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Identity thieves prowl online, at stores, in mailboxes, trash

Watch out for scamsters set on stealing your money

Con artists bilk Americans out of billions of dollars every year.

One of their ripest targets? Older baby boomers.

Scamsters prey on the financial fears of mature adults, gain their trust, and then steal their savings.

Regulators report scams are on the increase as more baby boomers move into retirement.

The 79 million baby boomers have more than $8.5 trillion in investable assets, according to an article in USA Today.

Here are some classic pitch lines and scenarios by

  • Anything sold from a car trunk or van in a parking lot.Money_31508_img_9356_2
  • Earn big money stuffing envelopes.
  • Free golf clubs.
  • Correspondence from your bank’s “fraud department.”
  • You’ve just won $2.5 million on the Australian Sweepstakes.
  • Free money! Act now!
  • Find out anything about anybody.
  • "This is U.S. Customs. You need to pay the duty on your Publishers Clearinghouse winnings.”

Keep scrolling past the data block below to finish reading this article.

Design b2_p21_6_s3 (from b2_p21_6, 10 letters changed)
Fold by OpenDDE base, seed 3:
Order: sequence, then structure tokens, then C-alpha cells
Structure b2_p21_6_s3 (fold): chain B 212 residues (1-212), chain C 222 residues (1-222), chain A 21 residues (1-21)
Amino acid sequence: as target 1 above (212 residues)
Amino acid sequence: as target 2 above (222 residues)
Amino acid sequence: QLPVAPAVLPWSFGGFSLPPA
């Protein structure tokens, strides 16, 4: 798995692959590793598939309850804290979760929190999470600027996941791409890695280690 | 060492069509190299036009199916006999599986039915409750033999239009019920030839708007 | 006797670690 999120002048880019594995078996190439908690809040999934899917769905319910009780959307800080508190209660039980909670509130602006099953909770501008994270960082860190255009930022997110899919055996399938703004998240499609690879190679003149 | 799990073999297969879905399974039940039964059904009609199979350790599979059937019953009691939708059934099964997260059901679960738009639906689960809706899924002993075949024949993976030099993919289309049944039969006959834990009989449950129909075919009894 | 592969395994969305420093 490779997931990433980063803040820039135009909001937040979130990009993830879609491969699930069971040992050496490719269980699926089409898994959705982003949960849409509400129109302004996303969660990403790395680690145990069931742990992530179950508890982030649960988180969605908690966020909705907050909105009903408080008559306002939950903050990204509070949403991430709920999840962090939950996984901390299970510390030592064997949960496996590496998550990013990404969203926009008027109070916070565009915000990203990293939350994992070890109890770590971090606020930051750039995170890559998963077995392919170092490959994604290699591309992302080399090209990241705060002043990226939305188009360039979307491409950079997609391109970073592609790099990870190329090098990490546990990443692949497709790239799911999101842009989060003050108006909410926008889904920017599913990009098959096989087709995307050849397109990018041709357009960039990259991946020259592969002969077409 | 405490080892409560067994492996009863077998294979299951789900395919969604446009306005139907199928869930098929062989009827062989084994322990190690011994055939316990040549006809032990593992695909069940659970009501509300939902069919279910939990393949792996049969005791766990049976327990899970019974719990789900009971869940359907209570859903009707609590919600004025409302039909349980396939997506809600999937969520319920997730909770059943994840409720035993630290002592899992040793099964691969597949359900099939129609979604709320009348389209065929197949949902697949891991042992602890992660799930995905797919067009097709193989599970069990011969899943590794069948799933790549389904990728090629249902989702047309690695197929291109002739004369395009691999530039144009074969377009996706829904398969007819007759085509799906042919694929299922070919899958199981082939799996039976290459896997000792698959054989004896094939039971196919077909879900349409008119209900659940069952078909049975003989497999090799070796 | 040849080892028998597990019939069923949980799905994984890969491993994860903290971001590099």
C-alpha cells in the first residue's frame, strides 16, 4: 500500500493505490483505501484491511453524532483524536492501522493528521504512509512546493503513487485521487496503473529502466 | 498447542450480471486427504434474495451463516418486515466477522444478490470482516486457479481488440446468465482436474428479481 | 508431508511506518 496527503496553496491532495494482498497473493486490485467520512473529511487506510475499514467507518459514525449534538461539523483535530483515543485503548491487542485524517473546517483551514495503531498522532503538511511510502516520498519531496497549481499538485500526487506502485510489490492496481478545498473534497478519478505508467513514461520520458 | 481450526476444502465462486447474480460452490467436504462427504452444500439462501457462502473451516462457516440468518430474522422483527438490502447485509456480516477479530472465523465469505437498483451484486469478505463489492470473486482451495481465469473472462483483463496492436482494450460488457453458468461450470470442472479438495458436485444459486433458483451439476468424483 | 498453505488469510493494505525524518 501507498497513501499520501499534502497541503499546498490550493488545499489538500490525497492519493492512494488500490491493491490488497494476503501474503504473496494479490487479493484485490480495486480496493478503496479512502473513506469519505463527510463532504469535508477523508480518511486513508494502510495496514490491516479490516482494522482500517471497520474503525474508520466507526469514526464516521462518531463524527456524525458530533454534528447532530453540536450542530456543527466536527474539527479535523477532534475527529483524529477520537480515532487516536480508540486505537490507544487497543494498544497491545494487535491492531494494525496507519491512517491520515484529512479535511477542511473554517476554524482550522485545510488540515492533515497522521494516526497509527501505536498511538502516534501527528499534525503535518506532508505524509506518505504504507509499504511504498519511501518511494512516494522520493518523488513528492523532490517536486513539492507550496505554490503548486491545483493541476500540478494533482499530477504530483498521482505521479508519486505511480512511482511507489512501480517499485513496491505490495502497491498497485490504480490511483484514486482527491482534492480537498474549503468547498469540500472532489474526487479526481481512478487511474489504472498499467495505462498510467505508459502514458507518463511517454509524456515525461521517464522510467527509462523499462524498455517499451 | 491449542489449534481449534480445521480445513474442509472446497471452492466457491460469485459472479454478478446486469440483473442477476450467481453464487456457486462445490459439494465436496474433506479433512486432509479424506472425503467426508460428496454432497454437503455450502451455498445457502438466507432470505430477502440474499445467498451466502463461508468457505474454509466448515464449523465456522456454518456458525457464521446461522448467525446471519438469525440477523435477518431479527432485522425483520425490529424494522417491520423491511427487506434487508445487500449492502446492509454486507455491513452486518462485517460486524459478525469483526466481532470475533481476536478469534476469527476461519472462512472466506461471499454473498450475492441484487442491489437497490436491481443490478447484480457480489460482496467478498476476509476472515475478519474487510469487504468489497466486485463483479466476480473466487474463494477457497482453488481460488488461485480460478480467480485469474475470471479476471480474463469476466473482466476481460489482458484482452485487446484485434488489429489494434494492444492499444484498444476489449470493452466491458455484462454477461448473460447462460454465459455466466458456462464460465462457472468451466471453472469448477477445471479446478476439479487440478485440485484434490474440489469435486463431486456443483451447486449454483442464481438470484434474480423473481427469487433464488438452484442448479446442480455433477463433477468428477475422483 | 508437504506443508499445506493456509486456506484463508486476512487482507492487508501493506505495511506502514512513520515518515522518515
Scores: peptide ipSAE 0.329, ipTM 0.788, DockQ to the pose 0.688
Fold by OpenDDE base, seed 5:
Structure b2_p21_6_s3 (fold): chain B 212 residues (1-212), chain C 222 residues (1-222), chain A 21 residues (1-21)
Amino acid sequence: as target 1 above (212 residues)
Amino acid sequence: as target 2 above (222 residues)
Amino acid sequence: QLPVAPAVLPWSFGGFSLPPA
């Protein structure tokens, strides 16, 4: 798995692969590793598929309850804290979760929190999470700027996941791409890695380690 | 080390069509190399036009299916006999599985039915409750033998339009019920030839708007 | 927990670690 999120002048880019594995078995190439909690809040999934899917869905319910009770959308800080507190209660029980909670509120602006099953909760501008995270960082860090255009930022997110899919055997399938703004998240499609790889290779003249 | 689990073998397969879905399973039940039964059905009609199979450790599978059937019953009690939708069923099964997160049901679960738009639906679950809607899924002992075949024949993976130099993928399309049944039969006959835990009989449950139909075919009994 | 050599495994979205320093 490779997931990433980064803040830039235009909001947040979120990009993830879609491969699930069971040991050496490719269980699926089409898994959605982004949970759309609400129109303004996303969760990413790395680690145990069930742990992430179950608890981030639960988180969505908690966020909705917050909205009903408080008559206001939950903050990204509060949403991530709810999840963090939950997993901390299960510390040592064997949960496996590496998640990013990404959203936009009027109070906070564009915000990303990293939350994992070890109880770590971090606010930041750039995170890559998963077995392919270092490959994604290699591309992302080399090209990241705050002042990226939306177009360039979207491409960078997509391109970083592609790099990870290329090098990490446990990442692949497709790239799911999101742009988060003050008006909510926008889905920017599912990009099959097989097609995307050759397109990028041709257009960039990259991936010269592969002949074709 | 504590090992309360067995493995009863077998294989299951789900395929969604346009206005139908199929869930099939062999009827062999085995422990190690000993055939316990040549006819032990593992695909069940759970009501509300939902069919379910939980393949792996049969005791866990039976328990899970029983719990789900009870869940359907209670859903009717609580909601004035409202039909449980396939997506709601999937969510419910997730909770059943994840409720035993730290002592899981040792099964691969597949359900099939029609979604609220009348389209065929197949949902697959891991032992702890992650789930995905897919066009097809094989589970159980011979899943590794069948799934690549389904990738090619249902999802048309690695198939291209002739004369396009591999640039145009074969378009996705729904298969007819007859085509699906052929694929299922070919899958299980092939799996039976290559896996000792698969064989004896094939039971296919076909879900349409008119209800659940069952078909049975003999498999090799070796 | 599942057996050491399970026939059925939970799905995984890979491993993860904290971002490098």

• “Bad credit? No problem. For a small fee, we’ll find you a lender.”
  • Call 809-xxx-xxxx now for important information about a valuable prize.
  • Get a non-secured credit card with a $2,500 limit.
  • “We’re checking your husband’s credit card.”

Resources to help boomers avoid fraud:

  • An AARP Web page lists scam prevention resources.
  • The Federal Trade Commission’s covers scams, shopping, viruses, spam, and spyware.
  • The North American Securities Administrators Association’s Fraud Center provides resources to help investors protect their savings.

Tomorrow's post will be on identity theft.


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